We report on X-ray and radio observations of the ultra-compact X-ray binary 4U 1543−624 taken in August 2017 during an enhanced accretion episode. We obtained Neutron Star Interior Composition Explorer (NICER) monitoring of the source over a ~10 day period during which target-of-opportunity observations were also conducted with Swift, INTErnational Gamma-Ray Astrophysics Laboratory (INTEGRAL), and the Australia Telescope Compact Array. Emission lines were measured in the NICER X-ray spectrum at ~0.64 keV and ~6.4 keV that correspond to O and Fe, respectively. By modeling these line components, we are able to track changes in the accretion disk throughout this period. The innermost accretion flow appears to move inwards from hundreds of gravitational radii (R g = GM/c 2) at the beginning of the outburst to <8.7 R g at peak intensity. We do not detect the source in radio, but are able to place a 3σ upper limit on the flux density at 27 μJy beam−1. Comparing the radio and X-ray luminosities, we find that the source lies significantly away from the range typical of black holes in the Lr- Lx plane, suggesting a neutron star primary. This adds to the evidence that neutron stars (NSs) do not follow a single track in the Lr–Lx plane, limiting its use in distinguishing between different classes of NSs based on radio and X-ray observations alone.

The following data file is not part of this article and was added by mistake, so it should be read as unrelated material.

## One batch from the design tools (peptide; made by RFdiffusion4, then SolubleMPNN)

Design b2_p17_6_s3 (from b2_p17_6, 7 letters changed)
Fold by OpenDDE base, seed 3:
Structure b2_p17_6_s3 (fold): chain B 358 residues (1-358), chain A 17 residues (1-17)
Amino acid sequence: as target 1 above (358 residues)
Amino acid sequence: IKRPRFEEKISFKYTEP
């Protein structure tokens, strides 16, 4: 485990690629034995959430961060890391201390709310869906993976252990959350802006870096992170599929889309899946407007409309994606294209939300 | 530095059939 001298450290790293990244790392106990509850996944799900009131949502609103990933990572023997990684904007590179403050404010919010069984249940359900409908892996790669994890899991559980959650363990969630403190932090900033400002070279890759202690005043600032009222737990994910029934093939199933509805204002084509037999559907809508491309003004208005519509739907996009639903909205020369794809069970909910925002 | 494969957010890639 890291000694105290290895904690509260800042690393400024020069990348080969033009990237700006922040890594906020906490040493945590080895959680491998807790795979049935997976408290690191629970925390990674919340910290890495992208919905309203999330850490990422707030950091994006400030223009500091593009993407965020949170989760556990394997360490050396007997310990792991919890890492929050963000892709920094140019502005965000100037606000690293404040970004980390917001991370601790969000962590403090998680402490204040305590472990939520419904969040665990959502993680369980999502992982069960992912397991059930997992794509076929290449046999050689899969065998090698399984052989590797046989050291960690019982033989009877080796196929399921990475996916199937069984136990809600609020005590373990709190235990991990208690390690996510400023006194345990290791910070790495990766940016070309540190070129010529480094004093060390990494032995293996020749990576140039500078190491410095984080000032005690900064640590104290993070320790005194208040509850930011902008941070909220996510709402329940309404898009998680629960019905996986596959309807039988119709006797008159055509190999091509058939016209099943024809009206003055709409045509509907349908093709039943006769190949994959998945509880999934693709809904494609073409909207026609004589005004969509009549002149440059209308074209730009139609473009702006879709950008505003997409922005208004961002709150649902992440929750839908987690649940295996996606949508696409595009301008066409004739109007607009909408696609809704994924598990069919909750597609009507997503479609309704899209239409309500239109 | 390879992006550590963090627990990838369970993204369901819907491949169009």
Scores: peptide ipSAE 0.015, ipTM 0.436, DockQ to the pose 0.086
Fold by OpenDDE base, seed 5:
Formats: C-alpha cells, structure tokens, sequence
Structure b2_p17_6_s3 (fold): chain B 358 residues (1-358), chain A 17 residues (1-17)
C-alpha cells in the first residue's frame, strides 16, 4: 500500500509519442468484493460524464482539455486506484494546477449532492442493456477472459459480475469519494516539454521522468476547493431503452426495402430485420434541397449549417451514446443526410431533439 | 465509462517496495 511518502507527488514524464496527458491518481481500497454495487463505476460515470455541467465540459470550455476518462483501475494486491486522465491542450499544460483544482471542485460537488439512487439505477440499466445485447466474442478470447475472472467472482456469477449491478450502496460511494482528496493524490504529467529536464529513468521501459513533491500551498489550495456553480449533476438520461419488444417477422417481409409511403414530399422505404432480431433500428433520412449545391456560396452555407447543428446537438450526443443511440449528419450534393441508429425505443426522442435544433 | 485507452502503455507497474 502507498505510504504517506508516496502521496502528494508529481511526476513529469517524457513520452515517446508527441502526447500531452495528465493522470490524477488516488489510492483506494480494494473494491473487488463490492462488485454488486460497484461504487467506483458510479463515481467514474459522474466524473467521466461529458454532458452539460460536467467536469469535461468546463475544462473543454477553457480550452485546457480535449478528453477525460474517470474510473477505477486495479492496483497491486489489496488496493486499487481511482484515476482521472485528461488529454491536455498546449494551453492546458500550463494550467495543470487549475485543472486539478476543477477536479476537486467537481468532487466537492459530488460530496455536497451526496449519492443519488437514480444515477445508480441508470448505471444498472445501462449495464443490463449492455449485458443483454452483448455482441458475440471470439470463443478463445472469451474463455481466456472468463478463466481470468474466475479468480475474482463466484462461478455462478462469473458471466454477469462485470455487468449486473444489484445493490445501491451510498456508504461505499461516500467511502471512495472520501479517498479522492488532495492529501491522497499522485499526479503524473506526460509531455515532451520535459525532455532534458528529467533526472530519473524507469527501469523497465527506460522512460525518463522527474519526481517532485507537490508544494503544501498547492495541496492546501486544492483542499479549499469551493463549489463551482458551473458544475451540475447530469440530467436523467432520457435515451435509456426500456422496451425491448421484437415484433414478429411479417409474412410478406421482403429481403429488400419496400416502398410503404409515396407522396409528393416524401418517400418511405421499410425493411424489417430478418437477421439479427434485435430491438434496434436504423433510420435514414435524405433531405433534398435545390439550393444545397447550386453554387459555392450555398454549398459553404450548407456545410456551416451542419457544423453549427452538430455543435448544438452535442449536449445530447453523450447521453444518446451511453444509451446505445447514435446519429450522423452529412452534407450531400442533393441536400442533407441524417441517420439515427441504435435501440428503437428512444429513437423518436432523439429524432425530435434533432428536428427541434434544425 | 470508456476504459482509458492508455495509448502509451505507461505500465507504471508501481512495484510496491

- Accretion disks
- Stars: neutron